“I would probably change the temperature.” Then silence, dragging the final syllable like a child to a bath.
He chuckled lightly, thinking his witticism something to be enjoyed. But I sat across from him, reigning in a velvet-clad arm chair, and stared. Just stared.
The man was a mere 66. But life’s undue chaos wrecked his eyes and shook his robust stature. He slumped in chairs now, ties curling at the protrusion of a bulbous belly. He wouldn’t make eye contact, unless to follow the chorus of laughter erupting after one of his many jokes. And in the background, leaning on the dining room table, wife Elise only shook her head sadly, retreating to make a pot of tea.
When I first asked him what he would change about the last 66 years, he giggled. His friends used to call him Captain Jonathan, but no Captain giggles when serious questions are asked. Elise brought the tea after the punchline faded and all that was left was my uncut stare and his sweaty awkwardness.
“I suppose I’d change a few things,” he soberly responded.
“I don’t know,” he stammered anxiously. “I suppose I lied… once or twice. Misled people.”
“I did, I did lie… I mean, not intentionally… always.”
“Does that matter?”
“Doesn’t it? I didn’t mean to cause harm.” The slump was corrected, back straightened, and the tie unfolded to reveal a deer bounding in a field. Cheap gimmicky crap.
“People still suffer because of you.”
“It’s not my fault!” he bellowed. Then, with a modicum of calm: “I didn’t have much of a choice.”
“Didn’t you? You were in control, weren’t you?”
“What are we talking about? The …” His voices trailed off and he turned his head to look outside the window, growing beads of sweat glistening on his brow. His hands fussed at his lap, picking at the point of his tie. And his knee wobbled unrhythmically back and forth beneath the desk. He couldn’t say it.
Slowly, he lowered his head to focus on the bounding deer. “I suppose… it could have been different.”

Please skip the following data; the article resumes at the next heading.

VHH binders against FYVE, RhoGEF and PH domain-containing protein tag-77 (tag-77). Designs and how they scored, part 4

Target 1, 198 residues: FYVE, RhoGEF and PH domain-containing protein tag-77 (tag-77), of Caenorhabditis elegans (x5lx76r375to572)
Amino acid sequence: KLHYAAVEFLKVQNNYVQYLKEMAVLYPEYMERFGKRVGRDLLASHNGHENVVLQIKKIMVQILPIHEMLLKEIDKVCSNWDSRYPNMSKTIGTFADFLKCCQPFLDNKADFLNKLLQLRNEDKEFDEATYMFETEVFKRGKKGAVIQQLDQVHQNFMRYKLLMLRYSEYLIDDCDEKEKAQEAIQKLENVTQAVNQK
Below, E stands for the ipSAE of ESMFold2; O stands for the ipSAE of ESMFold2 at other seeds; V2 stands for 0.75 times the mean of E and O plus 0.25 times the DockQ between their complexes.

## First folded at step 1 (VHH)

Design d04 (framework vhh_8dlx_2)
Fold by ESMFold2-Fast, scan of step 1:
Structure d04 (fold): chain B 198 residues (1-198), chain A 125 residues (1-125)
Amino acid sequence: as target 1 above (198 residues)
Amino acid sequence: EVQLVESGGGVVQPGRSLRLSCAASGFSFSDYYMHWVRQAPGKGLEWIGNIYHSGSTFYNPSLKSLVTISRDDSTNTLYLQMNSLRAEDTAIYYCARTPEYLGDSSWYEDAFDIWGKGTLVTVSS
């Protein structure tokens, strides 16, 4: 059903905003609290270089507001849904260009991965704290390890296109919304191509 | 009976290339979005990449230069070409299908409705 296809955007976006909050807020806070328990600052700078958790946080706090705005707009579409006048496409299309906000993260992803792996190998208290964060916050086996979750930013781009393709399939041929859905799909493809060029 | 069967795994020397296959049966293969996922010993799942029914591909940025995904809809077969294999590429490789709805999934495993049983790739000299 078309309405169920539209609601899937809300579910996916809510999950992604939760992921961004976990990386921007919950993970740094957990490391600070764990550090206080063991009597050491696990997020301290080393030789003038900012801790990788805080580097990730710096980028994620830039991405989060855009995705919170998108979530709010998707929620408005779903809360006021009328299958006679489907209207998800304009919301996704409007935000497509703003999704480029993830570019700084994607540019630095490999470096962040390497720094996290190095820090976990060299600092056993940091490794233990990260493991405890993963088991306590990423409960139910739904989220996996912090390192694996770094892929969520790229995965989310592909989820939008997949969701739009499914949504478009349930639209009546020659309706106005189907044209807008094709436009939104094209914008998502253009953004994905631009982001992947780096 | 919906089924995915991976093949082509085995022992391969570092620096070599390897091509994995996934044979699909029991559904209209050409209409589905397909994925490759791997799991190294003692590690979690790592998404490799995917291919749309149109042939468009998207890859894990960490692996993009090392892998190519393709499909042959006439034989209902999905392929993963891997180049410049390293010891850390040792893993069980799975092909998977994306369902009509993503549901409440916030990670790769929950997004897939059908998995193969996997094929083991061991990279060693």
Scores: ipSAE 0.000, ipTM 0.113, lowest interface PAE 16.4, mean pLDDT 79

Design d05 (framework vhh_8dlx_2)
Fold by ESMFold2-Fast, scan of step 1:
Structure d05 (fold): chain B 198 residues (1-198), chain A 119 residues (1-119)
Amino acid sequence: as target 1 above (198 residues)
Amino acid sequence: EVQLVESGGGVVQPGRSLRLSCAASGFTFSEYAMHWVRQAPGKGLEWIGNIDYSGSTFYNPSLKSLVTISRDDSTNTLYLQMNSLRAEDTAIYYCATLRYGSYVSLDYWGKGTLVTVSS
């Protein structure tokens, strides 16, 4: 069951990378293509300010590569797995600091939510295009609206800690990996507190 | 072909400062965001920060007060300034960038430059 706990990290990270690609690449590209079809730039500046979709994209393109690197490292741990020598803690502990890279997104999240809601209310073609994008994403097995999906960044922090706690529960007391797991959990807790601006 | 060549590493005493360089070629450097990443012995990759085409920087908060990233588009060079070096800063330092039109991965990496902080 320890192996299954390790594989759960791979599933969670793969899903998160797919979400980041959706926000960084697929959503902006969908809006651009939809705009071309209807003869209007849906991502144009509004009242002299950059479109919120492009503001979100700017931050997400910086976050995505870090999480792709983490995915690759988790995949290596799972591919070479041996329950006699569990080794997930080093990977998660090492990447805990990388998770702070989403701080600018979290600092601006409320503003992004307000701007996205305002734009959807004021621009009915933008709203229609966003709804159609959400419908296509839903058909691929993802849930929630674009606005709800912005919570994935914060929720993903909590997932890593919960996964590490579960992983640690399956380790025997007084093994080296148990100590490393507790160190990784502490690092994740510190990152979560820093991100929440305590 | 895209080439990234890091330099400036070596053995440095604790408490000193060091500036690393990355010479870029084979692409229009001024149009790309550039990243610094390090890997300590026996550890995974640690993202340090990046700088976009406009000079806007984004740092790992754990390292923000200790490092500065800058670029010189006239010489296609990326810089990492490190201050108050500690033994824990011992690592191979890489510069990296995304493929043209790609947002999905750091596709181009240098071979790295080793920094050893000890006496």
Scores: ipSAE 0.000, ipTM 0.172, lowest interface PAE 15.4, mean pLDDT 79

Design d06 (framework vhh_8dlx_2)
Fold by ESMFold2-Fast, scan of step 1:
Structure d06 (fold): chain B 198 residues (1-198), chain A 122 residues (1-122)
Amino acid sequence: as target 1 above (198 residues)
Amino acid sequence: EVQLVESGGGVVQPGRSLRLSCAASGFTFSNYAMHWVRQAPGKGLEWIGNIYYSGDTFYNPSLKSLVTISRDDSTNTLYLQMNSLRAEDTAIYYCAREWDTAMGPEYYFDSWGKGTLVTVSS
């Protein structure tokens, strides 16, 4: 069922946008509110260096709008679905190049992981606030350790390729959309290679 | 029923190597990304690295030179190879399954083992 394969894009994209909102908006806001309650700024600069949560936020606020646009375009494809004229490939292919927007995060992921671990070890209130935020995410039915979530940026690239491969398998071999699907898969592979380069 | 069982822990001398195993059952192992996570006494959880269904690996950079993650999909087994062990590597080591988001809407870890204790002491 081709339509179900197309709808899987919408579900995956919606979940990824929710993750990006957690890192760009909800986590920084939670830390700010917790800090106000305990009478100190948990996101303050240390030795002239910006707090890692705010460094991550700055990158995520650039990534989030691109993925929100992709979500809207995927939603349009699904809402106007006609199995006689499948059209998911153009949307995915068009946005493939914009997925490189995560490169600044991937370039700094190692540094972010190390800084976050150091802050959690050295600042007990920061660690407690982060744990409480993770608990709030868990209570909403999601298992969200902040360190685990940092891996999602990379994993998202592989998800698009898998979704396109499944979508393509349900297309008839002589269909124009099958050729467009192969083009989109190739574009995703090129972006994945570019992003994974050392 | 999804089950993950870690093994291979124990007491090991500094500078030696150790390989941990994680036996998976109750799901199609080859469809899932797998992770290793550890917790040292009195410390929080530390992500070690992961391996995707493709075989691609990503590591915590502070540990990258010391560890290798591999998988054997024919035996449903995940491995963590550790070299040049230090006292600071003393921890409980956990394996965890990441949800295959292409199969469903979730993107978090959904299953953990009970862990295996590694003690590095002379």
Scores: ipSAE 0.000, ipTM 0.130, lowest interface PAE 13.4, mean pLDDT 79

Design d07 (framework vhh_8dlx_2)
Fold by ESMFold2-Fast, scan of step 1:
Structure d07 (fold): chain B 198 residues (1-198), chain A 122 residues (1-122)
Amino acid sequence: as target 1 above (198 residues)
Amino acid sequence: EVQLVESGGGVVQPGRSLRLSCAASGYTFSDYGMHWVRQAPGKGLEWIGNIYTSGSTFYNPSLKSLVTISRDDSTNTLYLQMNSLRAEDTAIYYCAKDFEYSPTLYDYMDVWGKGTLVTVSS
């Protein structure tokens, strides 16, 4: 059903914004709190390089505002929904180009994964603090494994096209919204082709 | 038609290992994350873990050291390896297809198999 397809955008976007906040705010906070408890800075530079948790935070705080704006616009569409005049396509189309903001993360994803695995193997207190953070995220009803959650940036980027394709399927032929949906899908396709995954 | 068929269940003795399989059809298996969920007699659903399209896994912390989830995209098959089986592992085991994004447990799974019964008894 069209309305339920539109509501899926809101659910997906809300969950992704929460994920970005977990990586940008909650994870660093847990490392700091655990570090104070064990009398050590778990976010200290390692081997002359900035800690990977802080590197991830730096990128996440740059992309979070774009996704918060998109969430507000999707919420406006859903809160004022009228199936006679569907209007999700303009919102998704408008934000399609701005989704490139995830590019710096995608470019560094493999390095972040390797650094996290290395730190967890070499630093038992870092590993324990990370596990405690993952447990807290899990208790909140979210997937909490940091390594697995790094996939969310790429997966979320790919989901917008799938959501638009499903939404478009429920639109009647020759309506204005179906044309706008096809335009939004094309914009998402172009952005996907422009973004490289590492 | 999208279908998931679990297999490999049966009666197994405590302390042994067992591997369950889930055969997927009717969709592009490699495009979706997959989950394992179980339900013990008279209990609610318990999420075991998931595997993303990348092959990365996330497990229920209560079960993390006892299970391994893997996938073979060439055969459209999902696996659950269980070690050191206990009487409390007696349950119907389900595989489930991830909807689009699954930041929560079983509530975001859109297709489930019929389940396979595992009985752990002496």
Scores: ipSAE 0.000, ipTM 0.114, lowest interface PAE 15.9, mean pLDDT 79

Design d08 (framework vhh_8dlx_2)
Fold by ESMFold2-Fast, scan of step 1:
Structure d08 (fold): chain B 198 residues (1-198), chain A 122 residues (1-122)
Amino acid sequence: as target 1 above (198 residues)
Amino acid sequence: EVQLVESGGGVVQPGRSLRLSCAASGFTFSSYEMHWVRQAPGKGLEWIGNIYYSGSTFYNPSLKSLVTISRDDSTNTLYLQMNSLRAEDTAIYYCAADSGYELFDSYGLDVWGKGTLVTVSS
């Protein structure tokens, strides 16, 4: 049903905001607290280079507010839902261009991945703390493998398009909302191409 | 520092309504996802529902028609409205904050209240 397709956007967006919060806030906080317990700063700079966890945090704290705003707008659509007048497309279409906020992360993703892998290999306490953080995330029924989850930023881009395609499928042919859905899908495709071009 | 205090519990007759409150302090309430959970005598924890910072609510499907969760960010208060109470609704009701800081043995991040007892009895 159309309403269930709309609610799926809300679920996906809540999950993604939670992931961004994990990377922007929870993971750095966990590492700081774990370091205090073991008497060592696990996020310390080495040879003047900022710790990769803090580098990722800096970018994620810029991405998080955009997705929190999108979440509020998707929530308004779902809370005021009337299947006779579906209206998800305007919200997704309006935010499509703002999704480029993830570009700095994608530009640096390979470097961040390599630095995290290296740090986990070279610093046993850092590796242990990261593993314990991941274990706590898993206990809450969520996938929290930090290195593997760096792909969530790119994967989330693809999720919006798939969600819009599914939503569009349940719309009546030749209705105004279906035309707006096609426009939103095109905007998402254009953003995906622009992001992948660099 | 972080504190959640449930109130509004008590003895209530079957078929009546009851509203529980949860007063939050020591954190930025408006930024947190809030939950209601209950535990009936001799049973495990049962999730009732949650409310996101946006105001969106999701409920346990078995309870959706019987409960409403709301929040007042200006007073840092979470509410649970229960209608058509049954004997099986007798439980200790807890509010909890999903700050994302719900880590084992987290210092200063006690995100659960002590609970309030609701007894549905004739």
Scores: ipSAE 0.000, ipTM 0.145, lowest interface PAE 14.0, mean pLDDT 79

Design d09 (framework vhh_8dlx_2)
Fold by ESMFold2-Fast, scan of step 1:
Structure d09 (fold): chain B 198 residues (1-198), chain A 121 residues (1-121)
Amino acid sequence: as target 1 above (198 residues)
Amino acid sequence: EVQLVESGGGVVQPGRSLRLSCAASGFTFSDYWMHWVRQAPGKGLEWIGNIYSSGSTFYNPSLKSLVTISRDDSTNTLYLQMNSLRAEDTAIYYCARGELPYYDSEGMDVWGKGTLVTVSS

“How the hell should I know?!” he snapped. “I only knew so much then. It’s always easier to see things in the past.”
I nodded, looking down at my pencil and dog-eared reporter’s pad. He was right. I had come here to interrogate, to drag from a noble man an ignoble past. I brought him down from what he was to lie with his guilt, but I hadn’t imagined what to do once it had happened. Or even if I should be doing it.
“Tea?” Elise mutedly offered, reaching over the coffee table to fill my cup with a shaky drizzle. Everybody was on edge. Silence sat, uncomfortable, for several seconds, until I mustered: “It could have been worse, you know. More people might have died.”
Jonathan seemed to nod faintly, his eyes still following the wind-swept trees outside. “It doesn’t really matter, does it?” he pushed through a deep sigh. “They’re dead now. I can’t bring them back.”
I stirred awkwardly, starting to feel my own shame form in sweaty drops on my forehead. A solider, a husband, a father. And after 66 years of colorful service to humanity I was sitting here trying to undo him.
The silent pause lingered.
“Well,” I finally upped with a cough, standing, “perhaps I should be going.”
Elise eyed me quizzically. “But… you haven’t even—”
“No need,” I interrupted. “What’s done is done. Let’s not resurrect the past, eh?”
Jonathan sat unmoved in his leather swivel chair, not acknowledging the end of the interview. I looked over at him, weakly smiled, and headed for the door.
“Let us know if we can be of any more help,” Elise said as the door pulled to behind me. On the stoop, I turned around and grinned in recognition.
“You’ve done more than a good man would ask for, and probably more than a good man deserves,” I said.
With my pad tucked in my jeans pocket, I slowly wandered to my crumbling VW bug. Twenty years of hard-hitting, truth-finding journalism, and the only thing to share it with was a 1970s foreign car with a cracked rearview mirror.
What is service, anyway?